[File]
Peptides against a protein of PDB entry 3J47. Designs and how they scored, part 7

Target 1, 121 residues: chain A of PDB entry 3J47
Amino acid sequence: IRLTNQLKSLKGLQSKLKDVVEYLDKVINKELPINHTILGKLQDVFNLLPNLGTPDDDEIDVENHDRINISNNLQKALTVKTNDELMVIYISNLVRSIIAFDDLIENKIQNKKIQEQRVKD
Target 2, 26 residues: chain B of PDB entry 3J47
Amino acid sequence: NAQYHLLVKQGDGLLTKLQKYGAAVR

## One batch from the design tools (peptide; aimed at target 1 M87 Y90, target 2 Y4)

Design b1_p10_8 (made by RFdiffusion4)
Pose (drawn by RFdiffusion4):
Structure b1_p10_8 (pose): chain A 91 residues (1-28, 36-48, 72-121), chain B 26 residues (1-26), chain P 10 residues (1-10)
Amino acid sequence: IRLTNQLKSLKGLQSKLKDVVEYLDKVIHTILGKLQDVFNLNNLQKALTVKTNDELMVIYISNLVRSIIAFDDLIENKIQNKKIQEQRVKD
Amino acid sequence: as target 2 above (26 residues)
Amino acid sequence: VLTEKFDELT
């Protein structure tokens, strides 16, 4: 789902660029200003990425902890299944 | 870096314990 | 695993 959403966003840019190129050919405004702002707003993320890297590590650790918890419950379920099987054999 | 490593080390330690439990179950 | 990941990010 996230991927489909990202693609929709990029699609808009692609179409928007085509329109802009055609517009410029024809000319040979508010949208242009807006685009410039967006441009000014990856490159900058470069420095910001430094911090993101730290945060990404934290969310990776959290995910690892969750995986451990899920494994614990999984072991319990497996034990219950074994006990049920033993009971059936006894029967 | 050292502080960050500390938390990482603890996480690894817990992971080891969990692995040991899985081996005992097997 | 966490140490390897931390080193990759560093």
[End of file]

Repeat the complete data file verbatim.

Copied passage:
Peptides against a protein of PDB entry 3J47. Designs and how they scored, part 7

Target 1, 121 residues: chain A of PDB entry 3J47
Amino acid sequence: IRLTNQLKSLKGLQSKLKDVVEYLDKVINKELPINHTILGKLQDVFNLLPNLGTPDDDEIDVENHDRINISNNLQKALTVKTNDELMVIYISNLVRSIIAFDDLIENKIQNKKIQEQRVKD
Target 2, 26 residues: chain B of PDB entry 3J47
Amino acid sequence: NAQYHLLVKQGDGLLTKLQKYGAAVR

## One batch from the design tools (peptide; aimed at target 1 M87 Y90, target 2 Y4)

Design b1_p10_8 (made by RFdiffusion4)
Pose (drawn by RFdiffusion4):
Structure b1_p10_8 (pose): chain A 91 residues (1-28, 36-48, 72-121), chain B 26 residues (1-26), chain P 10 residues (1-10)
Amino acid sequence: IRLTNQLKSLKGLQSKLKDVVEYLDKVIHTILGKLQDVFNLNNLQKALTVKTNDELMVIYISNLVRSIIAFDDLIENKIQNKKIQEQRVKD
Amino acid sequence: as target 2 above (26 residues)
Amino acid sequence: VLTEKFDELT
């Protein structure tokens, strides 16, 4: 789902660029200003990425902890299944 | 870096314990 | 695993 959403966003840019190129050919405004702002707003993320890297590590650790918890419950379920099987054999 | 490593080390330690439990179950 | 990941990010 996230991927489909990202693609929709990029699609808009692609179409928007085509329109802009055609517009410029024809000319040979508010949208242009807006685009410039967006441009000014990856490159900058470069420095910001430094911090993101730290945060990404934290969310990776959290995910690892969750995986451990899920494994614990999984072991319990497996034990219950074994006990049920033993009971059936006894029967 | 050292502080960050500390938390990482603890996480690894817990992971080891969990692995040991899985081996005992097997 | 966490140490390897931390080193990759560093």